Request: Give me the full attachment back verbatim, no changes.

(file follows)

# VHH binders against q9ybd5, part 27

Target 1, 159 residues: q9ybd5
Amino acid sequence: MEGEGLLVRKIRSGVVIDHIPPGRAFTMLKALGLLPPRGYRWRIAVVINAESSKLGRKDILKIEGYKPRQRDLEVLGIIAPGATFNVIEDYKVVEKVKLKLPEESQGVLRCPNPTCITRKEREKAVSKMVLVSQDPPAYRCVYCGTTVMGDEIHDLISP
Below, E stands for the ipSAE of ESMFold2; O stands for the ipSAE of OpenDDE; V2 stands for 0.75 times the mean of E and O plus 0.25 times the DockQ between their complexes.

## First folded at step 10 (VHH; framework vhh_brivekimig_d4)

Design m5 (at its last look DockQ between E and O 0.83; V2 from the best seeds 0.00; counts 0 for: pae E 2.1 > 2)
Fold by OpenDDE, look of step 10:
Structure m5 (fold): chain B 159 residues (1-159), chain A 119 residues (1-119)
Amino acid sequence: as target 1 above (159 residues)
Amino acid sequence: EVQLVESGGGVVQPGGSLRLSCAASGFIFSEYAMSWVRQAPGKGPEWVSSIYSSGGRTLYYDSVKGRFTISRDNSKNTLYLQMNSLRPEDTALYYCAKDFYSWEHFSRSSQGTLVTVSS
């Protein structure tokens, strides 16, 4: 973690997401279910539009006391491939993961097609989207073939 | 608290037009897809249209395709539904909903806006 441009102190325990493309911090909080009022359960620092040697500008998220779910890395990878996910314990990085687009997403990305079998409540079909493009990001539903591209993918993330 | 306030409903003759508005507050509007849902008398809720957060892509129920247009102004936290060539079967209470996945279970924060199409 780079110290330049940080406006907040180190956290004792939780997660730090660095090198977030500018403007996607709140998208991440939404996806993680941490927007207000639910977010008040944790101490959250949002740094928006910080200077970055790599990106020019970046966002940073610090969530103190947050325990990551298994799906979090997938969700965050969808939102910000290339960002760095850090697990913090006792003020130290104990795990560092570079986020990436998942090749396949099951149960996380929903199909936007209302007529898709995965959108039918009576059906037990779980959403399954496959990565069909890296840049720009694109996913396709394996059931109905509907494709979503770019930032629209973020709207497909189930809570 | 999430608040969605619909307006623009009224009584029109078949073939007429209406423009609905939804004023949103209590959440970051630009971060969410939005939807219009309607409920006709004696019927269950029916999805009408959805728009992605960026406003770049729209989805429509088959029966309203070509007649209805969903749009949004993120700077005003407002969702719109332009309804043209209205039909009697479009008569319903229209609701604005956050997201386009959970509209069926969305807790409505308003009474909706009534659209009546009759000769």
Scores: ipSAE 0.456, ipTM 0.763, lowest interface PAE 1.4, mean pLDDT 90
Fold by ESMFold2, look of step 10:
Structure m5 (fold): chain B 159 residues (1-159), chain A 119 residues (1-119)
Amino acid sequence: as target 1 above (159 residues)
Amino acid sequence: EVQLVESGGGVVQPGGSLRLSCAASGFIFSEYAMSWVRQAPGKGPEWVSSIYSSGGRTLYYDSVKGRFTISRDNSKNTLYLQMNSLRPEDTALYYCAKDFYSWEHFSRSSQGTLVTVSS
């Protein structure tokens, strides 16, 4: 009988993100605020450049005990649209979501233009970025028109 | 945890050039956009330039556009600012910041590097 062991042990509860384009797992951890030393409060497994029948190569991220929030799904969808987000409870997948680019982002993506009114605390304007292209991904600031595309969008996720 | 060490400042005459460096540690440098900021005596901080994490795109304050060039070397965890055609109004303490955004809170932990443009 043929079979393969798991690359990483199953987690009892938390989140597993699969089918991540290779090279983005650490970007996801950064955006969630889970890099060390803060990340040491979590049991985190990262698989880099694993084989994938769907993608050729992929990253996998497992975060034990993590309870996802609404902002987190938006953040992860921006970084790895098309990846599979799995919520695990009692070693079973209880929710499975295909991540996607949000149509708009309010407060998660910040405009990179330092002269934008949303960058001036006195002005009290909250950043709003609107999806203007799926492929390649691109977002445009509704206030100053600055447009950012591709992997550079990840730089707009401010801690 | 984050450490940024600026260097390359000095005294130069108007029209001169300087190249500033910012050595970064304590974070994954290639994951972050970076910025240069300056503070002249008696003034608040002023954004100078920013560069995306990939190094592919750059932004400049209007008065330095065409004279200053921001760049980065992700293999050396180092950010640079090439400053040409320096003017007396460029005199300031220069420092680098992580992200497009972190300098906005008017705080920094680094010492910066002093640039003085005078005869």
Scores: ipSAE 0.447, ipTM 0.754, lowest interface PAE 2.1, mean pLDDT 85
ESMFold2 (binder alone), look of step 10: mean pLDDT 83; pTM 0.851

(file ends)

# VHH binders against q9ybd5, part 27

Target 1, 159 residues: q9ybd5
Amino acid sequence: MEGEGLLVRKIRSGVVIDHIPPGRAFTMLKALGLLPPRGYRWRIAVVINAESSKLGRKDILKIEGYKPRQRDLEVLGIIAPGATFNVIEDYKVVEKVKLKLPEESQGVLRCPNPTCITRKEREKAVSKMVLVSQDPPAYRCVYCGTTVMGDEIHDLISP
Below, E stands for the ipSAE of ESMFold2; O stands for the ipSAE of OpenDDE; V2 stands for 0.75 times the mean of E and O plus 0.25 times the DockQ between their complexes.

## First folded at step 10 (VHH; framework vhh_brivekimig_d4)

Design m5 (at its last look DockQ between E and O 0.83; V2 from the best seeds 0.00; counts 0 for: pae E 2.1 > 2)
Fold by OpenDDE, look of step 10:
Structure m5 (fold): chain B 159 residues (1-159), chain A 119 residues (1-119)
Amino acid sequence: as target 1 above (159 residues)
Amino acid sequence: EVQLVESGGGVVQPGGSLRLSCAASGFIFSEYAMSWVRQAPGKGPEWVSSIYSSGGRTLYYDSVKGRFTISRDNSKNTLYLQMNSLRPEDTALYYCAKDFYSWEHFSRSSQGTLVTVSS
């Protein structure tokens, strides 16, 4: 973690997401279910539009006391491939993961097609989207073939 | 608290037009897809249209395709539904909903806006 441009102190325990493309911090909080009022359960620092040697500008998220779910890395990878996910314990990085687009997403990305079998409540079909493009990001539903591209993918993330 | 306030409903003759508005507050509007849902008398809720957060892509129920247009102004936290060539079967209470996945279970924060199409 780079110290330049940080406006907040180190956290004792939780997660730090660095090198977030500018403007996607709140998208991440939404996806993680941490927007207000639910977010008040944790101490959250949002740094928006910080200077970055790599990106020019970046966002940073610090969530103190947050325990990551298994799906979090997938969700965050969808939102910000290339960002760095850090697990913090006792003020130290104990795990560092570079986020990436998942090749396949099951149960996380929903199909936007209302007529898709995965959108039918009576059906037990779980959403399954496959990565069909890296840049720009694109996913396709394996059931109905509907494709979503770019930032629209973020709207497909189930809570 | 999430608040969605619909307006623009009224009584029109078949073939007429209406423009609905939804004023949103209590959440970051630009971060969410939005939807219009309607409920006709004696019927269950029916999805009408959805728009992605960026406003770049729209989805429509088959029966309203070509007649209805969903749009949004993120700077005003407002969702719109332009309804043209209205039909009697479009008569319903229209609701604005956050997201386009959970509209069926969305807790409505308003009474909706009534659209009546009759000769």
Scores: ipSAE 0.456, ipTM 0.763, lowest interface PAE 1.4, mean pLDDT 90
Fold by ESMFold2, look of step 10:
Structure m5 (fold): chain B 159 residues (1-159), chain A 119 residues (1-119)
Amino acid sequence: as target 1 above (159 residues)
Amino acid sequence: EVQLVESGGGVVQPGGSLRLSCAASGFIFSEYAMSWVRQAPGKGPEWVSSIYSSGGRTLYYDSVKGRFTISRDNSKNTLYLQMNSLRPEDTALYYCAKDFYSWEHFSRSSQGTLVTVSS
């Protein structure tokens, strides 16, 4: 009988993100605020450049005990649209979501233009970025028109 | 945890050039956009330039556009600012910041590097 062991042990509860384009797992951890030393409060497994029948190569991220929030799904969808987000409870997948680019982002993506009114605390304007292209991904600031595309969008996720 | 060490400042005459460096540690440098900021005596901080994490795109304050060039070397965890055609109004303490955004809170932990443009 043929079979393969798991690359990483199953987690009892938390989140597993699969089918991540290779090279983005650490970007996801950064955006969630889970890099060390803060990340040491979590049991985190990262698989880099694993084989994938769907993608050729992929990253996998497992975060034990993590309870996802609404902002987190938006953040992860921006970084790895098309990846599979799995919520695990009692070693079973209880929710499975295909991540996607949000149509708009309010407060998660910040405009990179330092002269934008949303960058001036006195002005009290909250950043709003609107999806203007799926492929390649691109977002445009509704206030100053600055447009950012591709992997550079990840730089707009401010801690 | 984050450490940024600026260097390359000095005294130069108007029209001169300087190249500033910012050595970064304590974070994954290639994951972050970076910025240069300056503070002249008696003034608040002023954004100078920013560069995306990939190094592919750059932004400049209007008065330095065409004279200053921001760049980065992700293999050396180092950010640079090439400053040409320096003017007396460029005199300031220069420092680098992580992200497009972190300098906005008017705080920094680094010492910066002093640039003085005078005869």
Scores: ipSAE 0.447, ipTM 0.754, lowest interface PAE 2.1, mean pLDDT 85
ESMFold2 (binder alone), look of step 10: mean pLDDT 83; pTM 0.851